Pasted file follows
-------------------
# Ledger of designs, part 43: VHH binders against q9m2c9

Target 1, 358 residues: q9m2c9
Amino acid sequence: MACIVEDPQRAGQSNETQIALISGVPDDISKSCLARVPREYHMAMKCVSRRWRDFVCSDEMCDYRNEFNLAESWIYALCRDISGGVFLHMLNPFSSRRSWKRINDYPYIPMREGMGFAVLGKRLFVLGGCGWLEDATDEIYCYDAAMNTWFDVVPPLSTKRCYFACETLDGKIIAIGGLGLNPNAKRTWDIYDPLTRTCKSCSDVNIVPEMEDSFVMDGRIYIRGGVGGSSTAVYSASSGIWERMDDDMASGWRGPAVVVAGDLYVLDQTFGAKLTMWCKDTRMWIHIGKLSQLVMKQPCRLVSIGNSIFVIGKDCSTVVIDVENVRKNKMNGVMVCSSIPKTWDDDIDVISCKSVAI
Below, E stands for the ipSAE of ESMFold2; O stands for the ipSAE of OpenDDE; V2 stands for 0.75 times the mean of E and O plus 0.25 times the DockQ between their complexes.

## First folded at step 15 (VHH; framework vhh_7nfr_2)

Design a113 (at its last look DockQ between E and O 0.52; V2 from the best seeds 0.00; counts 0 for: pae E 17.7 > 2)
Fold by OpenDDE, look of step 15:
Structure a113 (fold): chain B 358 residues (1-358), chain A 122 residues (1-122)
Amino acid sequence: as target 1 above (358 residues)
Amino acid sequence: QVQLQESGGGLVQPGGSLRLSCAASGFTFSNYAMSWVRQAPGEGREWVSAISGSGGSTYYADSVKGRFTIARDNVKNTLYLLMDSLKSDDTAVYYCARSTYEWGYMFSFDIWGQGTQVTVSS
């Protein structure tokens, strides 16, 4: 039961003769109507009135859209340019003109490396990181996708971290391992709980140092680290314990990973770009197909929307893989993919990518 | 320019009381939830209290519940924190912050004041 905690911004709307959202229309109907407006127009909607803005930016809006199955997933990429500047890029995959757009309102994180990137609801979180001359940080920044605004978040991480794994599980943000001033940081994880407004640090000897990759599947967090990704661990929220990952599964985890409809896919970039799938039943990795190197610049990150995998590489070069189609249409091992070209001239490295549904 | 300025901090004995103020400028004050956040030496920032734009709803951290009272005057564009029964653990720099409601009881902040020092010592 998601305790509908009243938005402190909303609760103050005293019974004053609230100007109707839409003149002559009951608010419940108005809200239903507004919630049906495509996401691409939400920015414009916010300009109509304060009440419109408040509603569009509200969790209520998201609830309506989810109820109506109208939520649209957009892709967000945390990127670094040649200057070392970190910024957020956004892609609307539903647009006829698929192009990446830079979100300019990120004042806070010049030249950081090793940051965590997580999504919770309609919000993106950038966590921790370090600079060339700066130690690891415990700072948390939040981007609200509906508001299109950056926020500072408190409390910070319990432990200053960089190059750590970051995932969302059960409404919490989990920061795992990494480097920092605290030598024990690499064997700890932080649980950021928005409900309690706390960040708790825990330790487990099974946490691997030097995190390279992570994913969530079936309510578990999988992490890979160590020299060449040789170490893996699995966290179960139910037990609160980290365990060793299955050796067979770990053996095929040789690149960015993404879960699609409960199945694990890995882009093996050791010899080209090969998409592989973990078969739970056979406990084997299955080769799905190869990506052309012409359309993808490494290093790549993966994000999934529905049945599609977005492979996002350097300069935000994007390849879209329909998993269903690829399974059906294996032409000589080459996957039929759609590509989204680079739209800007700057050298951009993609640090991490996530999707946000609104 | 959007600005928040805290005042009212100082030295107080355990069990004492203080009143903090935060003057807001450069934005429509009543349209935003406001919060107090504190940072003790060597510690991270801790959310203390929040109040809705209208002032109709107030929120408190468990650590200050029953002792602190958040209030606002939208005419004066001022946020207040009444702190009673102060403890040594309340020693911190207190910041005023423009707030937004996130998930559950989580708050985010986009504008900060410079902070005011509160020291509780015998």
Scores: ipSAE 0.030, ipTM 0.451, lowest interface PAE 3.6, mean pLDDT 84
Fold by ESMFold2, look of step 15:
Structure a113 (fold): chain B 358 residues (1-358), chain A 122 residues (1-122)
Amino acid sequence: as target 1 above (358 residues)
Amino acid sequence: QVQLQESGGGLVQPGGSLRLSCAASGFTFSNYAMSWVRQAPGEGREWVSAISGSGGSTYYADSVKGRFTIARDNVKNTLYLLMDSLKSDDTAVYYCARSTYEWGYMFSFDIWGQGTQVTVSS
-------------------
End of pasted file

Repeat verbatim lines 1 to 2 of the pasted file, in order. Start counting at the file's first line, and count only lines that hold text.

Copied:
# Ledger of designs, part 43: VHH binders against q9m2c9

Target 1, 358 residues: q9m2c9